Milton Herman Walters, of Monticello, Ark., was born Feb. 23,1928, to Milton and Laura Walters. Herman was a gentlemen with integrity and grit. At 86, he had no plans of being corralled but rather to mix with the elements under the open sky. He breathed his last on Earth May 7, 2014, at his daughter's home in Albuquerque under hospice care.
Herman was preceded in death by his wife the late, great, Mary Jo Walters, who died Dec. 21, 1998; son, Wally Joe Walters, June 9, 2000, and grandson, Jason C. Walters, July 14, 2001. He was also preceded in death by his sisters, Mary Ann and Lillian. Those
among the living include, Faun Milton Walters, and wife, Patricia; Herman "Hemo" M. Walters and wife Peggy; daughters, Meridee Walters, Lauralee, and husband Greg Harper; grandchildren: Christie Lee and husband Greg Dickenson, Fon "Fono" Milton Walters Jr., Weston Walters and wife Chistina, Willow Dale and husband Albert Bassett, Knowlton Walters, Amy Walters and Jebadiah Taylor Johnston; great-grandchildren, Xavier Alfonzo and Vivian Hwasja Dickenson, Crystal Rose Olivo-Walters, Preston Michael Olivo-Walters and Jameson Daniel Bassett, Skylar Ashton Walters, Landon J. Walters, Beau David Velarde and Brady Rivers Palladino.
Herman and the Walters family appreciate the care and devotion given to him by his step-granddaughter Tina Ward, RN.
In 1948, Herman drove his 1941 Plymouth into Farmington. A friendly and good-looking guy, he came to know everyone in town. Finding friendship among the Mormons, he met his wife, Mary Jo Taylor. They were married 50 years until her death Dec. 2l, 1998.
Herman was known in the oilfield for his quick, accurate calculations and his ability to walk up the dog-house steps on his hands. Because he was amiable, dressed nice and was always clean shaven, he became known as the gentlemen tool-pusher. Before coming to Farmington, he attended Tarleton State University in Texas, where he was a member of the Army ROTC. Herman was also an Eagle Scout. Before becoming the "gentlemen tool-pusher" in the Southwest, they called him the "Odessa Kid," of West Texas.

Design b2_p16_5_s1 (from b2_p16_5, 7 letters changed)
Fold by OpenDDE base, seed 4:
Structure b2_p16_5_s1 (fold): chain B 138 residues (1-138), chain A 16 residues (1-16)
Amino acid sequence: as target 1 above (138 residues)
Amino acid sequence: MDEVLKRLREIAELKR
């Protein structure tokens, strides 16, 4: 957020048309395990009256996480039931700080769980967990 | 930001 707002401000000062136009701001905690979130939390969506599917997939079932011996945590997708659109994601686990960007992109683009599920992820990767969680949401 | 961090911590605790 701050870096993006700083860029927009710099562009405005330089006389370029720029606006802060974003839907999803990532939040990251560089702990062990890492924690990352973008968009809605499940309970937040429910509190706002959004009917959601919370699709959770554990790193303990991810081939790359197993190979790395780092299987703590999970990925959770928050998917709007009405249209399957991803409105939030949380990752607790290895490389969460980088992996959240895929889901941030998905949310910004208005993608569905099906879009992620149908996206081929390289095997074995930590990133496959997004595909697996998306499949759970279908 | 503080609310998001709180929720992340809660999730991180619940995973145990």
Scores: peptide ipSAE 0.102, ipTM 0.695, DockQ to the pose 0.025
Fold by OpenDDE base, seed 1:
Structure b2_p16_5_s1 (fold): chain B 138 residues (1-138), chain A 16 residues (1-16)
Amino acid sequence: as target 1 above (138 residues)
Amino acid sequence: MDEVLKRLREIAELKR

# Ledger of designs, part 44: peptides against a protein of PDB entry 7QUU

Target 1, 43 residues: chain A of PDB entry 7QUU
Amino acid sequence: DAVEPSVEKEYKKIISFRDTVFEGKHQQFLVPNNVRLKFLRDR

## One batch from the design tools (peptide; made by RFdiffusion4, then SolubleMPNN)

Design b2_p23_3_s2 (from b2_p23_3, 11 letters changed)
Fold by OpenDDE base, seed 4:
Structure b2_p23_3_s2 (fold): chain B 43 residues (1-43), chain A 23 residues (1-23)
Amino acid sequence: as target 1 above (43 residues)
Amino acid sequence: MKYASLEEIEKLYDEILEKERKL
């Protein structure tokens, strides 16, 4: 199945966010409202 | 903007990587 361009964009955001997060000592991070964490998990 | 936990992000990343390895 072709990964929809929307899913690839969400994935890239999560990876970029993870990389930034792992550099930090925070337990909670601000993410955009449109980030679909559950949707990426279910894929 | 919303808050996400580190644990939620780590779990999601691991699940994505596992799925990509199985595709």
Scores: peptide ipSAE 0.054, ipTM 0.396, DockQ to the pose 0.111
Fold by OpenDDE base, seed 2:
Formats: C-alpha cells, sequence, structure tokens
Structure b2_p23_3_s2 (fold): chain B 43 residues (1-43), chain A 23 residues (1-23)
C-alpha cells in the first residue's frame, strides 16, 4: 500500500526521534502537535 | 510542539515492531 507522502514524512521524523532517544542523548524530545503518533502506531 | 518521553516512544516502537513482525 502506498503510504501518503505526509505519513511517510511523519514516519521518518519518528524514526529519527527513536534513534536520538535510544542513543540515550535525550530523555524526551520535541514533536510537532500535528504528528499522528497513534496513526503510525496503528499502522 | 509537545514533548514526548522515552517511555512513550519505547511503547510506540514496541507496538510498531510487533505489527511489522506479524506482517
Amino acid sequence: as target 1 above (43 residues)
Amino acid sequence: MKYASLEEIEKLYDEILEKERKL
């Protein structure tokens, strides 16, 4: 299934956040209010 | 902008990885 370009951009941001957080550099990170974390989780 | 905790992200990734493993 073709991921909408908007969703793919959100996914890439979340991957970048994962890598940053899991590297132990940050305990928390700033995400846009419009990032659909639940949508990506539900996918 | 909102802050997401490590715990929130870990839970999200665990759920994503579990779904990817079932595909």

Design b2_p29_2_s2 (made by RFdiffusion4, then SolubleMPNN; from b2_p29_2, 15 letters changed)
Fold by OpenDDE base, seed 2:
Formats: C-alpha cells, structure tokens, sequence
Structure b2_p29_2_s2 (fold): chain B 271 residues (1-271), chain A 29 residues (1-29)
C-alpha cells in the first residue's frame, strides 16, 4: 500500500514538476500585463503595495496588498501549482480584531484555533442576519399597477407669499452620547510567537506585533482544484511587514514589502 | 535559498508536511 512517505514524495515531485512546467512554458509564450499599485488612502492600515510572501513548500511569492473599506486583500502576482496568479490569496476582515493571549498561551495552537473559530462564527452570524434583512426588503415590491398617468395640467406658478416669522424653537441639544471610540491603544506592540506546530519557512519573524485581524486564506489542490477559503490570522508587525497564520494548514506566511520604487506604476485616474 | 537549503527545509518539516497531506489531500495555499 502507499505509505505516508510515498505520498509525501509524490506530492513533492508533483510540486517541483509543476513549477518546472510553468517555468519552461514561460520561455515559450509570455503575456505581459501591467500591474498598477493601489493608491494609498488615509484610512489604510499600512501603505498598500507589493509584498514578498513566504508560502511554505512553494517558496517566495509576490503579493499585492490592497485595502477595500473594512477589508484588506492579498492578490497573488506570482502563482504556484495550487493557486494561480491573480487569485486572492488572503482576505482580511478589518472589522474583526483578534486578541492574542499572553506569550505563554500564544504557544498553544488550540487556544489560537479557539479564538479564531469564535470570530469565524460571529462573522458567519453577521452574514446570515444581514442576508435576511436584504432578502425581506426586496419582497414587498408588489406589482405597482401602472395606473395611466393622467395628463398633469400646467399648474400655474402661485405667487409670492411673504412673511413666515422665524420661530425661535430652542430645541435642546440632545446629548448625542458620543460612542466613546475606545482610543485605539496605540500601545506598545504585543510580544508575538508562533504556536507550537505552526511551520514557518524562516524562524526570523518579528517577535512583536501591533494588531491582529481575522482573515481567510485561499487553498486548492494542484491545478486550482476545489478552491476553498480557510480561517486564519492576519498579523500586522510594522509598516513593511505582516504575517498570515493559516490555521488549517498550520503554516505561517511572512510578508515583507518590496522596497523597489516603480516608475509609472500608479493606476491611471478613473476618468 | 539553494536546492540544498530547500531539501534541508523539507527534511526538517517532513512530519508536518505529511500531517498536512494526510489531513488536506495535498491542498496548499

Working his way up from rough neck to tool pusher, Herman soon became an owner.
He bought out Young Drilling and renamed it Walters Drilling Company where he ran Shiprock Water Hauling, Star W Drilling and Southwest Bit, Tool and Mud Company, with his son, Wally.
Herman's good sense of humor and positive attitude was contagious to anyone around him. He was a dancer, a poet, an avid reader, good at golf and tennis, worked hard, and he was generous. When remembering the old Connie Mack days in Farmington, well known El Paso Gas Co. employee, "Tinny" Sandoval once said, "You just went to Walters Drilling Company and asked Herman, we need $500 to buy this, and he'd give it to you, no strings attached." After losing Mary Jo, Herman sold his companies to Bear Cat Drilling.
Herman had class and he left this earth with class. Like the quote from Thanatopsis, by William Cullen Bryant, one of his favorites, Herman left this earth, "Sooth'd by an unfaltering trust. He approached his death, like one who wraps the drapery of his couch about him, and lies down to pleasant dreams." Because Herman Walters appreciated hard work and a good education, in lieu of flowers, his family requests any donations on behalf of Milton Herman Walters be made to the Mary Jo Walters Foundation at San Juan College.
A graveside memorial service for Herman and Mary Jo will be at 10:30 a.m., Saturday, July 26, in Greenlawn Cemetery, 1606 N. Dustin Ave. in Farmington.
Brewer, Lee & Larkin Funeral Home
103 East Ute Street Farmington, NM 87401
Published in Farmington Daily Times from July 22 to July 28, 2014